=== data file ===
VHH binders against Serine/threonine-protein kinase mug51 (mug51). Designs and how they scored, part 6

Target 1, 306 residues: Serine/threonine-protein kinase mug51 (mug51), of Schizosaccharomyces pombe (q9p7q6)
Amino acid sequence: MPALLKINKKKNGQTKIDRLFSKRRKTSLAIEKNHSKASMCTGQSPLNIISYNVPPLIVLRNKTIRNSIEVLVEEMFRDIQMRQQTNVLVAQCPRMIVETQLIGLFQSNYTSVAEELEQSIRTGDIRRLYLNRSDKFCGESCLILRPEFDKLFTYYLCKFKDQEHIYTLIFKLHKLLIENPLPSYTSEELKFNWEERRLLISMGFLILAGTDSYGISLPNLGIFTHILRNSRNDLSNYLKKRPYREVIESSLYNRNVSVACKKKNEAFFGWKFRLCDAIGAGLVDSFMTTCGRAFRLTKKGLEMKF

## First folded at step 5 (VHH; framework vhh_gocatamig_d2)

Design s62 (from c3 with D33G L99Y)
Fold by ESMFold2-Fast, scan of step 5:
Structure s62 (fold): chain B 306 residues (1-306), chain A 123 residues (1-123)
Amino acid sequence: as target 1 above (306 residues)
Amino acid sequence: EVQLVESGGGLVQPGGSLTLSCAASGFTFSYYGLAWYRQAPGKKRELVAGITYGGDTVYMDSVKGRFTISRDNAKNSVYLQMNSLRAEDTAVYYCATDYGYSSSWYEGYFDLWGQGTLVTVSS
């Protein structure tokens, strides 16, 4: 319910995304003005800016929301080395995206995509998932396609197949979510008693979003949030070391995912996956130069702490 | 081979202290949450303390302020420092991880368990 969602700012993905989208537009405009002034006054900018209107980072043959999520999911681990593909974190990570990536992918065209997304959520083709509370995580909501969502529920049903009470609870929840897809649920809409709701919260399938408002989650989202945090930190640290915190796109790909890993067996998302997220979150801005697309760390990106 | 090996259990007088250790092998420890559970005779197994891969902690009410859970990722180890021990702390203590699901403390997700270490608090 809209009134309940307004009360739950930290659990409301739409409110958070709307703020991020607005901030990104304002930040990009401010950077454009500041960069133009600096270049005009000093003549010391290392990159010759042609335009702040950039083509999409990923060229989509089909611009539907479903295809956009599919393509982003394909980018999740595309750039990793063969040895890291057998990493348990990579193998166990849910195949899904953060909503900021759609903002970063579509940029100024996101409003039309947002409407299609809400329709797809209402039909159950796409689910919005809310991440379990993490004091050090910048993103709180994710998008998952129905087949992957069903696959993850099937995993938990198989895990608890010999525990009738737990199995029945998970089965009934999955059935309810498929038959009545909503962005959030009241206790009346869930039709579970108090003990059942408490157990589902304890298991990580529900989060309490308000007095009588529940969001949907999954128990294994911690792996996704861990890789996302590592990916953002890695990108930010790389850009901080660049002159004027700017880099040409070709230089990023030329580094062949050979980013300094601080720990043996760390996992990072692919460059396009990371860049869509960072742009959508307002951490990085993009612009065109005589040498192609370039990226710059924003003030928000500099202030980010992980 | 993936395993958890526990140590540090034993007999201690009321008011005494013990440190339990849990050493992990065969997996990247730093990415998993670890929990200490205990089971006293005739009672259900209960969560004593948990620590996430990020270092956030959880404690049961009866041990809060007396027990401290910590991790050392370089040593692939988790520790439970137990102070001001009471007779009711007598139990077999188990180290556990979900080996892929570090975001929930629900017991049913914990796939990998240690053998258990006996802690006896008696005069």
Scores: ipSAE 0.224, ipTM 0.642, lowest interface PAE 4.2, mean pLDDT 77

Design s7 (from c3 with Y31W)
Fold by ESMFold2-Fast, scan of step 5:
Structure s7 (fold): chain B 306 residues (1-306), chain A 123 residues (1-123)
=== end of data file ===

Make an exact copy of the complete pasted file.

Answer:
VHH binders against Serine/threonine-protein kinase mug51 (mug51). Designs and how they scored, part 6

Target 1, 306 residues: Serine/threonine-protein kinase mug51 (mug51), of Schizosaccharomyces pombe (q9p7q6)
Amino acid sequence: MPALLKINKKKNGQTKIDRLFSKRRKTSLAIEKNHSKASMCTGQSPLNIISYNVPPLIVLRNKTIRNSIEVLVEEMFRDIQMRQQTNVLVAQCPRMIVETQLIGLFQSNYTSVAEELEQSIRTGDIRRLYLNRSDKFCGESCLILRPEFDKLFTYYLCKFKDQEHIYTLIFKLHKLLIENPLPSYTSEELKFNWEERRLLISMGFLILAGTDSYGISLPNLGIFTHILRNSRNDLSNYLKKRPYREVIESSLYNRNVSVACKKKNEAFFGWKFRLCDAIGAGLVDSFMTTCGRAFRLTKKGLEMKF

## First folded at step 5 (VHH; framework vhh_gocatamig_d2)

Design s62 (from c3 with D33G L99Y)
Fold by ESMFold2-Fast, scan of step 5:
Structure s62 (fold): chain B 306 residues (1-306), chain A 123 residues (1-123)
Amino acid sequence: as target 1 above (306 residues)
Amino acid sequence: EVQLVESGGGLVQPGGSLTLSCAASGFTFSYYGLAWYRQAPGKKRELVAGITYGGDTVYMDSVKGRFTISRDNAKNSVYLQMNSLRAEDTAVYYCATDYGYSSSWYEGYFDLWGQGTLVTVSS
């Protein structure tokens, strides 16, 4: 319910995304003005800016929301080395995206995509998932396609197949979510008693979003949030070391995912996956130069702490 | 081979202290949450303390302020420092991880368990 969602700012993905989208537009405009002034006054900018209107980072043959999520999911681990593909974190990570990536992918065209997304959520083709509370995580909501969502529920049903009470609870929840897809649920809409709701919260399938408002989650989202945090930190640290915190796109790909890993067996998302997220979150801005697309760390990106 | 090996259990007088250790092998420890559970005779197994891969902690009410859970990722180890021990702390203590699901403390997700270490608090 809209009134309940307004009360739950930290659990409301739409409110958070709307703020991020607005901030990104304002930040990009401010950077454009500041960069133009600096270049005009000093003549010391290392990159010759042609335009702040950039083509999409990923060229989509089909611009539907479903295809956009599919393509982003394909980018999740595309750039990793063969040895890291057998990493348990990579193998166990849910195949899904953060909503900021759609903002970063579509940029100024996101409003039309947002409407299609809400329709797809209402039909159950796409689910919005809310991440379990993490004091050090910048993103709180994710998008998952129905087949992957069903696959993850099937995993938990198989895990608890010999525990009738737990199995029945998970089965009934999955059935309810498929038959009545909503962005959030009241206790009346869930039709579970108090003990059942408490157990589902304890298991990580529900989060309490308000007095009588529940969001949907999954128990294994911690792996996704861990890789996302590592990916953002890695990108930010790389850009901080660049002159004027700017880099040409070709230089990023030329580094062949050979980013300094601080720990043996760390996992990072692919460059396009990371860049869509960072742009959508307002951490990085993009612009065109005589040498192609370039990226710059924003003030928000500099202030980010992980 | 993936395993958890526990140590540090034993007999201690009321008011005494013990440190339990849990050493992990065969997996990247730093990415998993670890929990200490205990089971006293005739009672259900209960969560004593948990620590996430990020270092956030959880404690049961009866041990809060007396027990401290910590991790050392370089040593692939988790520790439970137990102070001001009471007779009711007598139990077999188990180290556990979900080996892929570090975001929930629900017991049913914990796939990998240690053998258990006996802690006896008696005069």
Scores: ipSAE 0.224, ipTM 0.642, lowest interface PAE 4.2, mean pLDDT 77

Design s7 (from c3 with Y31W)
Fold by ESMFold2-Fast, scan of step 5:
Structure s7 (fold): chain B 306 residues (1-306), chain A 123 residues (1-123)